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For over a year we have been hearing reports that F1's owner, the private equity firm CVC, was the highest bidder when it bought the sport in 2006. Now Pitpass can reveal that not only was it the highest bidder but it initially offered to pay £255m ($400m) more than the price it eventually got for F1.
It is thanks to the ongoing saga surrounding former banker Gerhard Gribkowsky that details of the bids for F1 got into the public domain.
Gribkowsky was the chief risk officer of German bank BayernLB which owned a 46.65% stake in F1's parent company SLEC. In June last year German prosecutors sentenced Gribkowsky to eight and a half years in prison for receiving £28.1m ($44m) from F1's boss Bernie Ecclestone and his family trust in return for allegedly steering the sale of BayernLB's F1 shares to CVC. Prosecutors claimed that CVC was Ecclestone's preferred buyer since it agreed to retain him as F1's boss. They added that because Gribkowsky received a bribe to sell to CVC he did not bother looking for higher bidders and therefore BayernLB's F1 stake had been undervalued.
Gribkowsky was found guilty of receiving a bribe to sell to CVC but, as Pitpass revealed, the prosecutors were forced to admit that it was the highest bidder. The indictment (basically the statement of claims) against Gribkowsky confirmed that although BayernLB received several "offers, or rather expressions of interest" in its F1 shares, except for the one from CVC "none of these offers were regarded as being suitable, especially for reasons of price."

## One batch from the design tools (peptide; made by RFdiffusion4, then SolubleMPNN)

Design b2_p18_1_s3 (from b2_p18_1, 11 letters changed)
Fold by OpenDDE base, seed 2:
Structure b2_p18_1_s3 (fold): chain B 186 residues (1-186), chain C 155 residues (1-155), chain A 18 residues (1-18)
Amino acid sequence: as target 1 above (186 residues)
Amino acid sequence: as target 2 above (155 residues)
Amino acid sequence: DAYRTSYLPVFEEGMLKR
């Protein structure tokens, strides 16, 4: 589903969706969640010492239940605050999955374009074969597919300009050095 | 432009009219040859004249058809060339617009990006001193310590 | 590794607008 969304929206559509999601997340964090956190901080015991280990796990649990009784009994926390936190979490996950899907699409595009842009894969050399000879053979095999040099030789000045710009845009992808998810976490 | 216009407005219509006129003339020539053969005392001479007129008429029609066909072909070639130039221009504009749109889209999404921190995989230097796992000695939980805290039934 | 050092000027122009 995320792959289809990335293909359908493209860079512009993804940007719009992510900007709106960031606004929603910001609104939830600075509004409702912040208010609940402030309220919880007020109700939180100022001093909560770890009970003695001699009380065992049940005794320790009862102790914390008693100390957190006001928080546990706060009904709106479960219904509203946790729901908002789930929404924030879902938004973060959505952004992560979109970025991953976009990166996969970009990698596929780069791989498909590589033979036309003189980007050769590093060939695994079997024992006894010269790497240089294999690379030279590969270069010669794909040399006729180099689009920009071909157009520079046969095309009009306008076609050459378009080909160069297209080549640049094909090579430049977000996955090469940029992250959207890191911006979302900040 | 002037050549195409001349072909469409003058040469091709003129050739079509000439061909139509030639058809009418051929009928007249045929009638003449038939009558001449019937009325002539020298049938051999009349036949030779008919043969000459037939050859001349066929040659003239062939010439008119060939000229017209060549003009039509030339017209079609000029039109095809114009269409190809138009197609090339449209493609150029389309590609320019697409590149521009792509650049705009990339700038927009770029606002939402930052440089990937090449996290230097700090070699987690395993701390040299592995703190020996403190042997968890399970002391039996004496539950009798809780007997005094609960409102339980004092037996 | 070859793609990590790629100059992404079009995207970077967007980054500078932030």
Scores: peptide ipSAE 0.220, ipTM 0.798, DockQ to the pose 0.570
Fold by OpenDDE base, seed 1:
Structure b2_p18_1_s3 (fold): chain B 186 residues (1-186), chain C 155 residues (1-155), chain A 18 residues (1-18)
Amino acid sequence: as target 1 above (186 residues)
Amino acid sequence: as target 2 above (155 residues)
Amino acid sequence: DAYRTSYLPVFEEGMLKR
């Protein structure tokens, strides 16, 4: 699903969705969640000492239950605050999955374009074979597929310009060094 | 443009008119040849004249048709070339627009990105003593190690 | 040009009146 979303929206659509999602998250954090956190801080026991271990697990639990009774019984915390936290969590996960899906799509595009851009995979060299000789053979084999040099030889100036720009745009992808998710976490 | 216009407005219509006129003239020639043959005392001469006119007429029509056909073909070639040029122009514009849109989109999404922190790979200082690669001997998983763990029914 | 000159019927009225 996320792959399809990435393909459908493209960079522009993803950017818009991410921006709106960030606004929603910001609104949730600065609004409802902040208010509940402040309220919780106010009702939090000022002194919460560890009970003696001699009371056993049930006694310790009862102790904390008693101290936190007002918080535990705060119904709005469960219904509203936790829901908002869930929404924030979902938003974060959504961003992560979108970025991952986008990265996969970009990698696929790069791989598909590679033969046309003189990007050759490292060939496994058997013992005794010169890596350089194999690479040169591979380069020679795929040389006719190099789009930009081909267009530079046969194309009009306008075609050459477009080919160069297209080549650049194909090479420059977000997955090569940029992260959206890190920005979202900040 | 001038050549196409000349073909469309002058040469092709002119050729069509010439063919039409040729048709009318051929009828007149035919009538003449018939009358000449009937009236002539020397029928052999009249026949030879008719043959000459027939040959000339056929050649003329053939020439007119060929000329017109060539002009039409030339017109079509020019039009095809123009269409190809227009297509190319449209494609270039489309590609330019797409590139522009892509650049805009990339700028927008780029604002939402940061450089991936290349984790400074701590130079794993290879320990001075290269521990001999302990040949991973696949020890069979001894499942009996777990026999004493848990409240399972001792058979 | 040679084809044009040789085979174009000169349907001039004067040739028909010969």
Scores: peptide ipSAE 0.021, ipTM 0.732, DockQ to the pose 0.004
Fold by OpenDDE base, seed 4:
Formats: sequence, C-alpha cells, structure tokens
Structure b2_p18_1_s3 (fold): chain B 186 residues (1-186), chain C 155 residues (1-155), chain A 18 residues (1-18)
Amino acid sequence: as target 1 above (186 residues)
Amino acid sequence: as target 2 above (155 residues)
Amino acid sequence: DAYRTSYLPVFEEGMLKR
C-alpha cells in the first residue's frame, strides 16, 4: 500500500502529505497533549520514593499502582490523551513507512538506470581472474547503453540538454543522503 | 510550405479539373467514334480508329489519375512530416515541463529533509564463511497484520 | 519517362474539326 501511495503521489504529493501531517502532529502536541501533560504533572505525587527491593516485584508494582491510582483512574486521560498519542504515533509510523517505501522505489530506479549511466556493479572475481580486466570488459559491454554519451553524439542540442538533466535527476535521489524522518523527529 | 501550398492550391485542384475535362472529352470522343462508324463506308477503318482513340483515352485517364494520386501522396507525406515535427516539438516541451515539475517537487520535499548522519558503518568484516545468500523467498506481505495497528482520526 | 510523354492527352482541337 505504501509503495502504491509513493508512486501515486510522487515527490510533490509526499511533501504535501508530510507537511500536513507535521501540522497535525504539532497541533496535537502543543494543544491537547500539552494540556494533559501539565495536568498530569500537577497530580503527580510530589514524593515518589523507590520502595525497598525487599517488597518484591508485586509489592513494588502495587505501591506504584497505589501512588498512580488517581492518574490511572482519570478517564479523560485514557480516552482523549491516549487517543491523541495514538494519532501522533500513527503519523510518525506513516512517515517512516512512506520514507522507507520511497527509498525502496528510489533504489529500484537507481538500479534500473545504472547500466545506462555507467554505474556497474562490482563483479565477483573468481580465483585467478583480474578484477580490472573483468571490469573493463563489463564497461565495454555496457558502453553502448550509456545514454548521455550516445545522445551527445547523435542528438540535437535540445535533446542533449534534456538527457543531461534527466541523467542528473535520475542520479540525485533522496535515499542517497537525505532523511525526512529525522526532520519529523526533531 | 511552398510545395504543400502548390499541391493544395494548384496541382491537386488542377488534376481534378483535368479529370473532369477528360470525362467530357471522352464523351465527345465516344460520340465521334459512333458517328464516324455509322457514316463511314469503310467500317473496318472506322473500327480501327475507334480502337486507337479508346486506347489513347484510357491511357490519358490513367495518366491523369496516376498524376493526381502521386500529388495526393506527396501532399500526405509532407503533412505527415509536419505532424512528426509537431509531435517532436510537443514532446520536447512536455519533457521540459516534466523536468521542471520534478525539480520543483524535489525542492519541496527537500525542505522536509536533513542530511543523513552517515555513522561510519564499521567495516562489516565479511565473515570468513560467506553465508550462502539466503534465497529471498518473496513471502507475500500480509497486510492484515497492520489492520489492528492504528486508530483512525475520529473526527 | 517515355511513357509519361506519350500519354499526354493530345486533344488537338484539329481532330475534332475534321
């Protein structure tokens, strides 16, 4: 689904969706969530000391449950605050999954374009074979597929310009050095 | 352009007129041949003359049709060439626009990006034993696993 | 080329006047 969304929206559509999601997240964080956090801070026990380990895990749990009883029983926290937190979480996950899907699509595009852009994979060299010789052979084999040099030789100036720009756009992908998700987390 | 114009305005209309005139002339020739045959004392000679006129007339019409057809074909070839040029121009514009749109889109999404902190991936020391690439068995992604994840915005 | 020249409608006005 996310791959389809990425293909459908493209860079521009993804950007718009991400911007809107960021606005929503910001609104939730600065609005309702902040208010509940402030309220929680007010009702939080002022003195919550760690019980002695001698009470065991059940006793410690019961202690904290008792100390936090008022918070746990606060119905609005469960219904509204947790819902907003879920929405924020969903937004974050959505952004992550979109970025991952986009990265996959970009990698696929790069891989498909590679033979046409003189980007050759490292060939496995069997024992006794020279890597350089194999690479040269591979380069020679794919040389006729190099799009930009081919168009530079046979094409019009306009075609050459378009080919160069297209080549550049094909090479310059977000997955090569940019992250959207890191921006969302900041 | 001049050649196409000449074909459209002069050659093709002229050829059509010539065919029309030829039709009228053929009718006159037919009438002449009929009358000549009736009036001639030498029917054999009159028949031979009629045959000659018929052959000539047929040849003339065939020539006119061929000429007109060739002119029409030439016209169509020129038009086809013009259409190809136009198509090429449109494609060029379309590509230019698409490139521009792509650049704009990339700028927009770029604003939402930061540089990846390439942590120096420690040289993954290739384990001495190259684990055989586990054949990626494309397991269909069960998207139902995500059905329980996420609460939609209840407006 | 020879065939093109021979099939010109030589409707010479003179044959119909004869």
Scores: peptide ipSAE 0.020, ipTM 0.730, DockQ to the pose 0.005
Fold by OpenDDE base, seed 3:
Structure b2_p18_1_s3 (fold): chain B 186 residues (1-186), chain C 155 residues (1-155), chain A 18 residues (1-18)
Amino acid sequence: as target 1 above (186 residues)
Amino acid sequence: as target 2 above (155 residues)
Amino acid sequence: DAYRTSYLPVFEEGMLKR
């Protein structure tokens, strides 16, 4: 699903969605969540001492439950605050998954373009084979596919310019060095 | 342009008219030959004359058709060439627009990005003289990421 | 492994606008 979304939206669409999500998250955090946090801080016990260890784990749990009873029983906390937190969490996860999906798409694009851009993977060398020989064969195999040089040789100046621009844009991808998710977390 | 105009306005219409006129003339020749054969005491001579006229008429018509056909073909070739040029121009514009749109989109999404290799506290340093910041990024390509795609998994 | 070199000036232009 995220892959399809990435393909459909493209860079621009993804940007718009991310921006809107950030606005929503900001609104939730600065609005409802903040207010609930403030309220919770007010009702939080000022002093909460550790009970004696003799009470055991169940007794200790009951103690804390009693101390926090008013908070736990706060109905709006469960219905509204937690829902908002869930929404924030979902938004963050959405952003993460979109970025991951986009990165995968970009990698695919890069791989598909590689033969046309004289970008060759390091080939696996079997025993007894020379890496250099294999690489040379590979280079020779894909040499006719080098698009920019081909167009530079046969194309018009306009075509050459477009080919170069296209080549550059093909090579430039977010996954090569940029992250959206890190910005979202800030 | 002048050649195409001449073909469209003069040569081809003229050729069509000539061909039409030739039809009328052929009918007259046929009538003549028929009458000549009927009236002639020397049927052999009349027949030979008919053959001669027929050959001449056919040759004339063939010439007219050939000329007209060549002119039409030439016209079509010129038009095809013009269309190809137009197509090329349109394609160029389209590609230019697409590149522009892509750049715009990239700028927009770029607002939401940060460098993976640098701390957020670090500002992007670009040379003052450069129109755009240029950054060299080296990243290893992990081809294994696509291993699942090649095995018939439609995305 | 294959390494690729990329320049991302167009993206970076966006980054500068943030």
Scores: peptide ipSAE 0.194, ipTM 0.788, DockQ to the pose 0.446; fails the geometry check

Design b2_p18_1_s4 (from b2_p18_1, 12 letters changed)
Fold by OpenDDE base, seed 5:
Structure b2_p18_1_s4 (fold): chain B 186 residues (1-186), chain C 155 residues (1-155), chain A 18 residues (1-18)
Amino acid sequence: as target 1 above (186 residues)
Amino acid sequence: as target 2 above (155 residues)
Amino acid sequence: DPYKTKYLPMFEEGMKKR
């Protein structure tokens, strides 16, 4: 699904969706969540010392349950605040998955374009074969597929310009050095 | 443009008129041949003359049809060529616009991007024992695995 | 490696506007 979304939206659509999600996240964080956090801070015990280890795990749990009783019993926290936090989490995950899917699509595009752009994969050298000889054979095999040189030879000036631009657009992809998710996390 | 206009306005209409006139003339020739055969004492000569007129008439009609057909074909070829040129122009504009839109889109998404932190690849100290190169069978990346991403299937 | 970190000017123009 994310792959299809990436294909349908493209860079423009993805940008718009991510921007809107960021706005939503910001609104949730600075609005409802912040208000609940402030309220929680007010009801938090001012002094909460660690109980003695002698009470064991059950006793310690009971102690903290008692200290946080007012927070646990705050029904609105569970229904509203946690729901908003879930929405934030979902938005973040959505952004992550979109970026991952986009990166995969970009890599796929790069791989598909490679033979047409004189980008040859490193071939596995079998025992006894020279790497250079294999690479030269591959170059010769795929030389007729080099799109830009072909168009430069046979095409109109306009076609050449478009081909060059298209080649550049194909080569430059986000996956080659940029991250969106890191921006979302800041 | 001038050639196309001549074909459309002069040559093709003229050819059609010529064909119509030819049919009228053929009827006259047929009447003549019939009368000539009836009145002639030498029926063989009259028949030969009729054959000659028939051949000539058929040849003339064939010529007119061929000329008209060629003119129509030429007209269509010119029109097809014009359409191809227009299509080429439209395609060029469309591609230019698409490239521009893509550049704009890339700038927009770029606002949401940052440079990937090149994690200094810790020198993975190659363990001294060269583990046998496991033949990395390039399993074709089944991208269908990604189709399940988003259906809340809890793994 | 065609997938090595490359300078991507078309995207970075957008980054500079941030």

Hong-Kong based conglomerate Hutchison Whampoa reportedly offered £638m ($1bn) with rival private equity firm Clearbrook Capital making a £1bn ($1.5bn) bid. CVC paid £1.1bn ($1.7bn) and Pitpass has revealed the company documents which prove this. BayernLB was paid £535.4m ($839.1m) and this was just what it was looking for.
During Gribkowsky's trial Kurt Faltlhauser, who headed BayernLB's administrative board from July 2002 until July 2005, said "the price we were offered by CVC was surprisingly high and it came as a great relief." Former BayernLB management board member Dieter Burgmer added that "BayernLB's management board regarded the net proceeds from the sale of the Formula One stake to CVC as very attractive." Reflecting this, BayernLB announced a valuation yield of £272m (€328m) in its 2006 results and stated that the sale of the F1 shares "decisively contributed to the positive result." It could have made even more from CVC.
Writing for business newspaper CityAM Pitpass' business editor Christian Sylt has revealed that CVC offered BayernLB the chance to reinvest in F1 at a bargain basement price.
On 19 September 2005 CVC made a written offer to BayernLB for the bank's F1 shares and the 25% stake which was owned by Bambino, the Ecclestone family trust. Pitpass is the first media outlet to reveal the offer letter which can be read here (pdf) with certain confidential details obscured for security reasons. It states that CVC offered BayernLB the chance to buy back a 10% stake in F1 for £63.8m ($100m) which may sound like a lot but in fact it was a steal.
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